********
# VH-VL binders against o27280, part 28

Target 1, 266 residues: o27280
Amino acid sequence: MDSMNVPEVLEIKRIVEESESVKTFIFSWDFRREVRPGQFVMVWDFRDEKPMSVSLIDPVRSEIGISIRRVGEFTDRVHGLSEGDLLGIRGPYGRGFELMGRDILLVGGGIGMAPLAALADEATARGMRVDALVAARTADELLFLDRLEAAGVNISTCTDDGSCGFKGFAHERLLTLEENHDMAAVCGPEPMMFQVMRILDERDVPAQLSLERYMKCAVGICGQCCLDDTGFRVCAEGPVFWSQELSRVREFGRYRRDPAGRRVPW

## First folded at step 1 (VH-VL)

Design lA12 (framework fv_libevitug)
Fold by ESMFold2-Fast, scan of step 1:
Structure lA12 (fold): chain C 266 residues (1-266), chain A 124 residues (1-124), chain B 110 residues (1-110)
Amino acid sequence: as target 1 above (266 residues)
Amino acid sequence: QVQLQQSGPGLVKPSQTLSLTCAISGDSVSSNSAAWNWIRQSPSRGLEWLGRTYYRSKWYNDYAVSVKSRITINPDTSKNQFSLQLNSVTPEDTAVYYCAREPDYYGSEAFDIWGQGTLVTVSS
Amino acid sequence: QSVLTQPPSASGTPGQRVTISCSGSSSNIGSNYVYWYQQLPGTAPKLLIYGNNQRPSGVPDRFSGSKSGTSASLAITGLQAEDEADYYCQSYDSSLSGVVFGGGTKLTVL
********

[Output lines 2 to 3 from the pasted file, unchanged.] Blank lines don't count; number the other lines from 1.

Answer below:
Target 1, 266 residues: o27280
Amino acid sequence: MDSMNVPEVLEIKRIVEESESVKTFIFSWDFRREVRPGQFVMVWDFRDEKPMSVSLIDPVRSEIGISIRRVGEFTDRVHGLSEGDLLGIRGPYGRGFELMGRDILLVGGGIGMAPLAALADEATARGMRVDALVAARTADELLFLDRLEAAGVNISTCTDDGSCGFKGFAHERLLTLEENHDMAAVCGPEPMMFQVMRILDERDVPAQLSLERYMKCAVGICGQCCLDDTGFRVCAEGPVFWSQELSRVREFGRYRRDPAGRRVPW